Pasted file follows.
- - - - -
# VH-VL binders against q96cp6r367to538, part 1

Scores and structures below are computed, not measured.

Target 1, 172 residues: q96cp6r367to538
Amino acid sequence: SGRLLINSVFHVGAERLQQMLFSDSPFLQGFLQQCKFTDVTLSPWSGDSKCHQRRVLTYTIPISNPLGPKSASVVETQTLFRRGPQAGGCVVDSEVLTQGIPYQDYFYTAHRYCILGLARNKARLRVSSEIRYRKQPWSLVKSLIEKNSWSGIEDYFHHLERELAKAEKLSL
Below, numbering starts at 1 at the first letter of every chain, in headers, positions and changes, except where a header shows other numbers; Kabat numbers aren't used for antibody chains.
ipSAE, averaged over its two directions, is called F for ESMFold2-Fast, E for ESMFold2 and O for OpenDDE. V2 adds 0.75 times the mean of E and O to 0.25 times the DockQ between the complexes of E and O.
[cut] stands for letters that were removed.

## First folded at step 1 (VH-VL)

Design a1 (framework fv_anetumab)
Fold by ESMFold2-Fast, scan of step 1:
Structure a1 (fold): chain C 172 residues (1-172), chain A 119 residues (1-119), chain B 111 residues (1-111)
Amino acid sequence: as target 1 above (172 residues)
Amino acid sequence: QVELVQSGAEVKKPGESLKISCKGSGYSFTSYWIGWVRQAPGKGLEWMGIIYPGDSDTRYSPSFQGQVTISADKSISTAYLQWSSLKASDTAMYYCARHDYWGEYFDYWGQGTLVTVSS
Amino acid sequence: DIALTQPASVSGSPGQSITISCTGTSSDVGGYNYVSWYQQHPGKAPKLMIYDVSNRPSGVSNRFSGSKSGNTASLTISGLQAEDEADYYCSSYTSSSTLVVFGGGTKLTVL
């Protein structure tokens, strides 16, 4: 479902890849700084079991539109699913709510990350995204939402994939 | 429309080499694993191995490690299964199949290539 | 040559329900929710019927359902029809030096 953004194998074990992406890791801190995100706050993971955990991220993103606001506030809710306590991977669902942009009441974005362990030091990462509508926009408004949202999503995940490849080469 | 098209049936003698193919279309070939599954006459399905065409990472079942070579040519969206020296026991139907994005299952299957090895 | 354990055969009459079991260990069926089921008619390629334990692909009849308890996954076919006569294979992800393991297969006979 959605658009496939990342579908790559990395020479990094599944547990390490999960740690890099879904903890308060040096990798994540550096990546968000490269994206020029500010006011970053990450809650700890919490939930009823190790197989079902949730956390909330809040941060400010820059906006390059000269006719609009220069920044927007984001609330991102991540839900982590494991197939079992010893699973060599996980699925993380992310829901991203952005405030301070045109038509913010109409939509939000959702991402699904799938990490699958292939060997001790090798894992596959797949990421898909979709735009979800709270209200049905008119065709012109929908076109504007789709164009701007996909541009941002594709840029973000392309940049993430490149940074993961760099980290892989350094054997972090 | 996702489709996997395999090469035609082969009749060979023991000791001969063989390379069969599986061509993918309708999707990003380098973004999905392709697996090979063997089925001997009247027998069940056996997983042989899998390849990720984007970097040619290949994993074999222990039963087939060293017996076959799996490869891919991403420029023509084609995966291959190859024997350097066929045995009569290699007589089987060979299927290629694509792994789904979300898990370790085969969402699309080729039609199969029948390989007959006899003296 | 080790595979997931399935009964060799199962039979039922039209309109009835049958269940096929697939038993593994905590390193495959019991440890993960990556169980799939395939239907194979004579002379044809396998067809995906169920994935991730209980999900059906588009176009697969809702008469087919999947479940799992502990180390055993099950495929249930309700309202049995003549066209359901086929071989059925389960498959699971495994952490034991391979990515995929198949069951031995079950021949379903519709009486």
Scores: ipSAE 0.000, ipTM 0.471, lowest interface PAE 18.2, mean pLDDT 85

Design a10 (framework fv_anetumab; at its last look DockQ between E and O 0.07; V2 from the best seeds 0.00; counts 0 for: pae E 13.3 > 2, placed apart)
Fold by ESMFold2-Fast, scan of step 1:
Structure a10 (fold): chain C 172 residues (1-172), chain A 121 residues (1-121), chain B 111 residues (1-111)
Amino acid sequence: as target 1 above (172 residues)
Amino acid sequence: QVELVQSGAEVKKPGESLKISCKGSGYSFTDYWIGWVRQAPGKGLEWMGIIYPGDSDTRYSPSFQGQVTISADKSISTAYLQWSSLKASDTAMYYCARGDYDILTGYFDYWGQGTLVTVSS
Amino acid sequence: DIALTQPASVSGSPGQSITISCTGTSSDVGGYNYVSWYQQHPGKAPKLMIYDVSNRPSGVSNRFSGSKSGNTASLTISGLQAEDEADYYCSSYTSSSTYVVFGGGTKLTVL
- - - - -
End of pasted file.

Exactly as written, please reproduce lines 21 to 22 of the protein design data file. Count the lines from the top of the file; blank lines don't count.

Amino acid sequence: QVELVQSGAEVKKPGESLKISCKGSGYSFTDYWIGWVRQAPGKGLEWMGIIYPGDSDTRYSPSFQGQVTISADKSISTAYLQWSSLKASDTAMYYCARGDYDILTGYFDYWGQGTLVTVSS
Amino acid sequence: DIALTQPASVSGSPGQSITISCTGTSSDVGGYNYVSWYQQHPGKAPKLMIYDVSNRPSGVSNRFSGSKSGNTASLTISGLQAEDEADYYCSSYTSSSTYVVFGGGTKLTVL